Man in pain as he works on his car.

Are you or a loved one

at risk of heart valve disease?

Causes of heart valve disease

The causes of heart valve disease vary from person to person. You may be born with a heart valve
problem, or it may develop because of age or an infection. Understanding the causes of heart valve
disease and your risk will help you to be prepared in case you ever need to have one of your heart
valves replaced. You can take the necessary steps to stay on top of your heart health.

Older Age
People aged 65 years and older are at a significantly higher risk, especially when certain lifestyle habits are taken into consideration

Family History
If someone in your family has had mitral valve prolapse, bicuspid aortic valve, or early coronary heart disease, it can raise your risk

Lifestyle Habits
Lack of physical activity, unhealthy eating patterns, smoking, and obesity can increase your risk

Medical Devices
Defibrillators and pacemakers can rub against a valve and create scar tissue, or they may stimulate the heart to beat out of rhythm, which can stretch a heart valve

Other Conditions
High blood pressure, diabetes, autoimmune disorders such as lupus, and other heart conditions can raise your risk

Issues such as thickening and narrowing of heart valves may result from this type of cancer treatment

At all ages, men are more likely than women to have certain heart valve conditions, such as aortic stenosis

Subtle, not silent. Recognize the symptoms.

There’s no way to prevent your heart valve disease, so it’s important to recognize the often-subtle symptoms as soon as possible. Don’t mistake them for just another part of getting older. Symptoms are your heart’s way of sending you a signal, letting you know that something is wrong.

Listen to your heart to recognize the symptoms of heart valve disease, no matter how subtle

Lightheaded, faint, or dizzy feelings

Irregular heartbeat, heart flutter, or chest pains

Shortness of breath after light activity or while lying down

Tiredness, even after plenty of sleep

Edema (swelling of the ankles and feet)

Not feeling like themselves (missing out on daily activities)

Heart valve disease doesn’t always come with symptoms at first.

Sometimes you can develop heart valve disease and not have symptoms right away. If you have heart valve disease and are experiencing symptoms, it could be a sign that your heart is working too hard.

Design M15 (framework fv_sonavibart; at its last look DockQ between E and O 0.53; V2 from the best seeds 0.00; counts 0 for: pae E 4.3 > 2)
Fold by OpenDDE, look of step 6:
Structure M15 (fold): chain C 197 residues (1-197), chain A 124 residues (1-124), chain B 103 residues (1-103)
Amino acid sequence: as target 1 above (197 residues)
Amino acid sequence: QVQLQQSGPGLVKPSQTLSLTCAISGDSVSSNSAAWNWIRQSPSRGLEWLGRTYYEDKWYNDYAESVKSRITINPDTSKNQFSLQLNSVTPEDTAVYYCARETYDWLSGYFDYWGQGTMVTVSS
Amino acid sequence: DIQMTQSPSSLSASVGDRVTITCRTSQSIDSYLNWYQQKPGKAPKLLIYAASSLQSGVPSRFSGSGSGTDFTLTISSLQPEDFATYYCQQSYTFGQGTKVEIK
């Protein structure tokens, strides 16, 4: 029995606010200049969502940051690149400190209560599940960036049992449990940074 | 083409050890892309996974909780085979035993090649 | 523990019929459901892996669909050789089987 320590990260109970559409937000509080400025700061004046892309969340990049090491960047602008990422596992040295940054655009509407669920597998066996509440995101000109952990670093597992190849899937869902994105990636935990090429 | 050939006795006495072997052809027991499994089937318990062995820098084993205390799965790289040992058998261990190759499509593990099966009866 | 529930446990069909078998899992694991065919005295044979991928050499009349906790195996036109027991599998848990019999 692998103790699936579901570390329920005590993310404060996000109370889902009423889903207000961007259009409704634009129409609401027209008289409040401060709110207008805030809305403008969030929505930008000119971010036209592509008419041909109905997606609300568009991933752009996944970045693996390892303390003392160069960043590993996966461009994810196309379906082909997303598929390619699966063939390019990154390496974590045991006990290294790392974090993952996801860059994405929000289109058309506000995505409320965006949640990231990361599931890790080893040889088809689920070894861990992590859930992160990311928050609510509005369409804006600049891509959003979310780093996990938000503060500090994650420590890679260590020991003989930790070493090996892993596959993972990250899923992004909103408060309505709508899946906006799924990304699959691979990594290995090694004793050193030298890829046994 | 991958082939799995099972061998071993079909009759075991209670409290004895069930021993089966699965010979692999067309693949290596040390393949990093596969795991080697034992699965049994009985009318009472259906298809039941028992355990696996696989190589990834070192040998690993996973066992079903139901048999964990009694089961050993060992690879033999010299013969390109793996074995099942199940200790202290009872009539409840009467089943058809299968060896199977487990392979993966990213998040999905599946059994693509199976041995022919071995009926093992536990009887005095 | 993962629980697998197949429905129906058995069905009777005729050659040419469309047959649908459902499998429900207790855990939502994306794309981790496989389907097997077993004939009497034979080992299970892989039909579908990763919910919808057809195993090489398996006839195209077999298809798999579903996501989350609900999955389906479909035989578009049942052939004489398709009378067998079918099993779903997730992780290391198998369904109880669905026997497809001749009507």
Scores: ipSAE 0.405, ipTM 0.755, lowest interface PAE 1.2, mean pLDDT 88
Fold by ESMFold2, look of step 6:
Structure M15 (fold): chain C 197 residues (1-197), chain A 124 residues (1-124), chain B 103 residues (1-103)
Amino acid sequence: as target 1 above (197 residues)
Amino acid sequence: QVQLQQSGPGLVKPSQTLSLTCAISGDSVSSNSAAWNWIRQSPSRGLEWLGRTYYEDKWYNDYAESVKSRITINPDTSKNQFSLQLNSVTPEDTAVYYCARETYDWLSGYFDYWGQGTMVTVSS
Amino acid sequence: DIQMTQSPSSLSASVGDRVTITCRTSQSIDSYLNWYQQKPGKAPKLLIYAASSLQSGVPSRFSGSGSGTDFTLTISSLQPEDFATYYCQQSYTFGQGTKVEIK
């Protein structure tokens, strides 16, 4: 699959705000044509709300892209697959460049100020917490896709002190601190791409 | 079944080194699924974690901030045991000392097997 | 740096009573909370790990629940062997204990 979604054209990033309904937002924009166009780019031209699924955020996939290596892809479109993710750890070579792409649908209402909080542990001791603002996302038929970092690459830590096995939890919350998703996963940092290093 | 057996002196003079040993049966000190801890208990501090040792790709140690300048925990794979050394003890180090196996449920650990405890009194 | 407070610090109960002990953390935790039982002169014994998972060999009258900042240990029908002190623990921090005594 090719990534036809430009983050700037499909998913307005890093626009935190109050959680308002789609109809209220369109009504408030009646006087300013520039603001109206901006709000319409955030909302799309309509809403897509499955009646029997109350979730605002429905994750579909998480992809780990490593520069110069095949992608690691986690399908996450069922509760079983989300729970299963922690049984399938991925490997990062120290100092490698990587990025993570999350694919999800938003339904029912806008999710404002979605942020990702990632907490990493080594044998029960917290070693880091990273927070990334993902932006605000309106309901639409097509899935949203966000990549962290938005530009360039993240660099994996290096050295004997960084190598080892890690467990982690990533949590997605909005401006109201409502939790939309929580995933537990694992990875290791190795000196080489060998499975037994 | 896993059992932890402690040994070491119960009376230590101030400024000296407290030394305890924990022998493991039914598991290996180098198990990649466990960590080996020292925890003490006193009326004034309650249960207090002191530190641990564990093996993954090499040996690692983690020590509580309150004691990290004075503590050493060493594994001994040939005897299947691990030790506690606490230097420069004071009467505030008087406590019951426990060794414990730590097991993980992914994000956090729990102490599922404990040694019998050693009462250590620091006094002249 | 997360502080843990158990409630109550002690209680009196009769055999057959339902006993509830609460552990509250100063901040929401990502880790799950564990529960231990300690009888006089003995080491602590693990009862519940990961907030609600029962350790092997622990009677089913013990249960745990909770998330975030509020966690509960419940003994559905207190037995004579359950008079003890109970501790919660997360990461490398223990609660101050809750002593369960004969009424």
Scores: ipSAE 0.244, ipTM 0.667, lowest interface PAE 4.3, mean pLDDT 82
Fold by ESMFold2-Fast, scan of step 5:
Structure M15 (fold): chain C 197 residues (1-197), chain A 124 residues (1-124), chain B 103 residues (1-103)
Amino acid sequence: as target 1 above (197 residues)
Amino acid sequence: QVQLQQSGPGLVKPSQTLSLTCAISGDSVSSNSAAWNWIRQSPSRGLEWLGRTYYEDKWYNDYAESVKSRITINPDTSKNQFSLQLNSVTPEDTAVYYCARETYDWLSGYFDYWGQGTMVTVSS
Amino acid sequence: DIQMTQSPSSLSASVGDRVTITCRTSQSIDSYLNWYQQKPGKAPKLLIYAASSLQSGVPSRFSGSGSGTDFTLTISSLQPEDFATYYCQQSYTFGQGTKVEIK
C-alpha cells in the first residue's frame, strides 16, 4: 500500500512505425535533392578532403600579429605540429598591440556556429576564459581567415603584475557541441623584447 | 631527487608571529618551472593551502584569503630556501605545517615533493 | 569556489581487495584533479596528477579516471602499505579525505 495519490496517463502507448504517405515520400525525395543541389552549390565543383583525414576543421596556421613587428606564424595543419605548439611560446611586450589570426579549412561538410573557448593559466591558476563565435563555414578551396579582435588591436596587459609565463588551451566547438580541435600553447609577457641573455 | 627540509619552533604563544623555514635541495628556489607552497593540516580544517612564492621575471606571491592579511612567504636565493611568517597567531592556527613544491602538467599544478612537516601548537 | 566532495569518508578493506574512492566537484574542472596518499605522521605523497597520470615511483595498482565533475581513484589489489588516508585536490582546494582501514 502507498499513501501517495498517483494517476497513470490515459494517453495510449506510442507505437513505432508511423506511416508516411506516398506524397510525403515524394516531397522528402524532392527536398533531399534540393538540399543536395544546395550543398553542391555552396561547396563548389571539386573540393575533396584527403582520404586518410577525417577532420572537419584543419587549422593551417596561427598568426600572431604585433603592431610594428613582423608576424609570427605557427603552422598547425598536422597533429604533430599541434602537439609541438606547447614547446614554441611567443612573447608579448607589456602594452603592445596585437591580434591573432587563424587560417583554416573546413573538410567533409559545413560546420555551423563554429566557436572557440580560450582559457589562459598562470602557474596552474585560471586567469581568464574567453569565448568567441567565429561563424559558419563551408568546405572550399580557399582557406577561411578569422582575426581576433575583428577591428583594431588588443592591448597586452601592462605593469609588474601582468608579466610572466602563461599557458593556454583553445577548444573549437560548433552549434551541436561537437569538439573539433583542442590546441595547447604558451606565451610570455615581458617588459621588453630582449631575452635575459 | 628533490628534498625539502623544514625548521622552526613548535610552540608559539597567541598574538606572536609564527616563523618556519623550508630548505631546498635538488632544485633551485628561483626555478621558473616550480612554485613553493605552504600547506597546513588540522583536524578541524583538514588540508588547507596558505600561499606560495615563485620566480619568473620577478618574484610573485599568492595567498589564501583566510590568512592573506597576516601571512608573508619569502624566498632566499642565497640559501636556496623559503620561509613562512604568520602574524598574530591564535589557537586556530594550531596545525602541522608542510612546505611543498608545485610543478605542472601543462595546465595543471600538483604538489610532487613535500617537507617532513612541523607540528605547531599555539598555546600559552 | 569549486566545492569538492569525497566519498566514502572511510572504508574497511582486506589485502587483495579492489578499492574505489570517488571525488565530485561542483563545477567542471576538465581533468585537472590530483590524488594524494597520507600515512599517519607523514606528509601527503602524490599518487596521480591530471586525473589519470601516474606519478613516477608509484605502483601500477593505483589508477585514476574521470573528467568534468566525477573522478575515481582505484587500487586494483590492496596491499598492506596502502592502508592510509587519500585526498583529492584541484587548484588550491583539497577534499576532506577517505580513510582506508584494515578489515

If your aortic stenosis (a type of heart valve disease) becomes severe and you experience symptoms, it means you have heart valve failure and treatment is needed right away.

This is why it’s so important to ask your doctor about an echocardiogram. It’s one of the most accurate ways to tell if you have heart valve disease and to monitor its progression.

See if you’re at risk

It’s not always easy to tell if you or a loved one has heart valve disease. There aren’t always symptoms, and if there are, they can be subtle. But if you know the risks associated with heart valve disease, you should talk with your doctor about whether a heart screening is right for you.

Take a few minutes to answer the questions below and get a personalized discussion guide to use when talking with your doctor about heart valve disease.

How old are you?


If you are over the age of 65, heart valve disease can be a risk factor, especially if your lifestyle habits also raise your risk.

Please select an option.

Have you ever been told you have a heart murmur?

Please select an option.

Does your family have a history of heart valve conditions?

Please select an option.

Have you ever had an ultrasound of your heart, which is called an echocardiogram (echo)?

Please select an option.

Which risk factors do you have?


Select all that apply.

Please select an option.

Which of the following lifestyle choices apply to you?


Select all that apply.

Please select an option.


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Next Section

How can I get screened for heart valve disease?